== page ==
Blessed is the person who does not walk in the counsel of the wicked or stand in the way of sinners or sit in the seat of mockers. But his delight is in the law of the Lord, and on his law he meditates day and night. He is like a tree planted by streams of water, which yields its fruit in season and whose leaf does not wither. Whatever he does prospers. [Psalm 1:1-3]

Hunger compels the obedience that yields the prosperity we crave. Where we’ve believed that obedience is a muzzle or yoke for the way it steals our independence, we’ve been deceived. It has rather intended to be our freedom because freedom was never about being independent of God but satisfied in him. To the extent we hunger for God and his good gifts we are compelled to consume his wisdom while putting our trust in his goodness.

This reminds me of a hummingbird I saw recently. It flitted from one bloom to another, drinking its fill. It did not disregard its life but found a greater portion of it in the nectar provided by the spring rain.

We too are fragile and small, yet find our greater life in God’s sweet wisdom. Because we hunger, we become willing to heed. When we heed, we find all that we need – nothing more, nothing less.


Now the earth was formless and empty, darkness was over the surface of the deep, and the Spirit of God was hovering over the waters. And God said, “Let there be light,” and there was light. God saw that the light was good, and he separated the light from the darkness. [Gen 1:1-4]

In the beginning was the Word, and the Word was with God, and the Word was God. He was with God in the beginning. Through him all things were made. In him was life, and that life was the light of men. The light shines in the darkness, but the darkness has not understood it. [John 1:1-5]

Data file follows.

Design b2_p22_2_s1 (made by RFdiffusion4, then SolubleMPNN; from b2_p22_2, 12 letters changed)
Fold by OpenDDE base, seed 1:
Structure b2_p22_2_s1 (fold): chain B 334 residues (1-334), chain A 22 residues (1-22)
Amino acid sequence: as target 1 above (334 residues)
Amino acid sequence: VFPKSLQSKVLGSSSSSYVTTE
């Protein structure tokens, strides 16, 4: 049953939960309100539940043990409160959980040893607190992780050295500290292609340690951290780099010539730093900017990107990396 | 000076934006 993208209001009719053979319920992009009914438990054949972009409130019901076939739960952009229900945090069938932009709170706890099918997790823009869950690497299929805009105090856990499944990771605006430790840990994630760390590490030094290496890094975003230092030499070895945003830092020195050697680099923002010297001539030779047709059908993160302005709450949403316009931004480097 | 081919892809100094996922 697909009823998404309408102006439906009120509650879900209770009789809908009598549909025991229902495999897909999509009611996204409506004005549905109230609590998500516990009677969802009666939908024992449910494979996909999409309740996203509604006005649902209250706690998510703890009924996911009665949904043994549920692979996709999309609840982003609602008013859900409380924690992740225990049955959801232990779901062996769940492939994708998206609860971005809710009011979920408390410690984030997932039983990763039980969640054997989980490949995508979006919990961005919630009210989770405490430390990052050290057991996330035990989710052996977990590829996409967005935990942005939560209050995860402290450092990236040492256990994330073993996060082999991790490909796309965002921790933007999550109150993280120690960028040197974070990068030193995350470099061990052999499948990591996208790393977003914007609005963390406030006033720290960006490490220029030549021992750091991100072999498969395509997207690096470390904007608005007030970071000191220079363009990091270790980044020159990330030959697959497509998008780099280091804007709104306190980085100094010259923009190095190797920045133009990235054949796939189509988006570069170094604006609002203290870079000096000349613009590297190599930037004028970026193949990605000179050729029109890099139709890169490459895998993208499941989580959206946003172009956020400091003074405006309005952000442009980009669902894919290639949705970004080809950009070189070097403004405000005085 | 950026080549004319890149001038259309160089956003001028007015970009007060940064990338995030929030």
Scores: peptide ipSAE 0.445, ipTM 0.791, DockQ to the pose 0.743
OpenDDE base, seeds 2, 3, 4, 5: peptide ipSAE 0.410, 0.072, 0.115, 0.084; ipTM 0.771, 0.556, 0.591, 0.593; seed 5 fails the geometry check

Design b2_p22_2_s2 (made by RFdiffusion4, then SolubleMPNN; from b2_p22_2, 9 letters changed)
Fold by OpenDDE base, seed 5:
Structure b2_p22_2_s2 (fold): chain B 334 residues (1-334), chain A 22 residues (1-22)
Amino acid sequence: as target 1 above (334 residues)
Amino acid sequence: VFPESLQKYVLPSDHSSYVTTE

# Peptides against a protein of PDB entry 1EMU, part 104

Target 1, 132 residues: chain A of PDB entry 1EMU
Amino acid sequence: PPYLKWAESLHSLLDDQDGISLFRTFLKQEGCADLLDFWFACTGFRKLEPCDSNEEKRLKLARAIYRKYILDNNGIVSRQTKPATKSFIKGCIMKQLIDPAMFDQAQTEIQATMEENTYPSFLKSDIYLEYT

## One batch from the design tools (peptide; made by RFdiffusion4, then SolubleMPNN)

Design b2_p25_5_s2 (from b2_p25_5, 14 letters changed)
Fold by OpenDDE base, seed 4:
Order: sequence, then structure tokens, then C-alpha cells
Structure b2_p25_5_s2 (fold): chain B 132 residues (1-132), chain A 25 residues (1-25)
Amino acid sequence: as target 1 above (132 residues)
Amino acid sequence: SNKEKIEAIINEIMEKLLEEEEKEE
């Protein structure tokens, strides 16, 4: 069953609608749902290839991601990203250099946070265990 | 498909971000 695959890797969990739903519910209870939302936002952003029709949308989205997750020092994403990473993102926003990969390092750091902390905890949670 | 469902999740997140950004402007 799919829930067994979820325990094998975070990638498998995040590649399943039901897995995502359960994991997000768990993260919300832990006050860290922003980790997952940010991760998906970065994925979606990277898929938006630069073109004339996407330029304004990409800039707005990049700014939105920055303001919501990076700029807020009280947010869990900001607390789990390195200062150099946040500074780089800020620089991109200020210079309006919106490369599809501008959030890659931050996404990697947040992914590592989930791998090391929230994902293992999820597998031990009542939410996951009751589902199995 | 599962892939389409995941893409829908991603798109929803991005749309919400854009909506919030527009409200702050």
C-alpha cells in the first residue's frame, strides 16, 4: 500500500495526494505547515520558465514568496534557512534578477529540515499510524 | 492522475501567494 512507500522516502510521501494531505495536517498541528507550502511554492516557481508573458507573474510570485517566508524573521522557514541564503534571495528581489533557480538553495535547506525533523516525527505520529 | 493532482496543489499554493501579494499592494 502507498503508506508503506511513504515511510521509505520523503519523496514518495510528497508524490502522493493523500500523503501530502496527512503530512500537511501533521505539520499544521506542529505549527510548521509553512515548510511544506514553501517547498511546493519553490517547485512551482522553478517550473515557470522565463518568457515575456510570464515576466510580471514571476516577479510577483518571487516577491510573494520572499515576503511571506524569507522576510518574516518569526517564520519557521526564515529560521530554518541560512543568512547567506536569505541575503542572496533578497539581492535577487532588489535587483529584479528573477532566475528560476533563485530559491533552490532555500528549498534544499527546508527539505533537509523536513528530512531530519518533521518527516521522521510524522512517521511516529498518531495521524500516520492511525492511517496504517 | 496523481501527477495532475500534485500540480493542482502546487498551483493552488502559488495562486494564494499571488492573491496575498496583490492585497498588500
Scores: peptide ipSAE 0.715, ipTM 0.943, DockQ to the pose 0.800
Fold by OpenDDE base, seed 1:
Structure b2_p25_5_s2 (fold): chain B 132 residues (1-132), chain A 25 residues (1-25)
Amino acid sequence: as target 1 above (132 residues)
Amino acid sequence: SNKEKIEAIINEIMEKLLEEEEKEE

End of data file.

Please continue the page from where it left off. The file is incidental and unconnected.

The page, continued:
The Lord brought me forth as the first of his works, before his deeds of old; I was appointed from eternity, from the beginning, before the world began…Then I was the craftsman at his side. I was filled with delight day after day, rejoicing always in his presence, rejoicing in his whole world and delighting in mankind. [Prov 8:22-23,30-31]

For this is what the Lord says – he who created the heavens, he is God; he who fashioned and made the earth, he founded it; he did not create it to be empty, but formed it to be inhabited – he says: “I am the Lord, and there is no other. I have not spoken in secret, from somewhere in a land of darkness; I have not said, “Seek me in vain.” [Is 45:18-19]

For those who revere my name, the sun of righteousness with rise with healing in its wings. [Mal 4:2]

In these last days, he has spoken to us by his Son, whom he apponted heir of all things and through whom he made the universe. The Son is the radiance of God’s glory and the exact representation of his being, sustaining all things by his powerful word. [Heb 1:2-3]

When the Son of Man comes in his glory, he will sit on his throne. Then the King will say to those on his right, “Come, you who are blessed by my Father; take your inheritance, the kingdom prepared for you since the creation of the world.” [Matt 25:31,34]

How great is your goodness, which you have stored up for those who fear you, which you bestow in the sight of men on those who take refuge in you.” (Ps 31:19)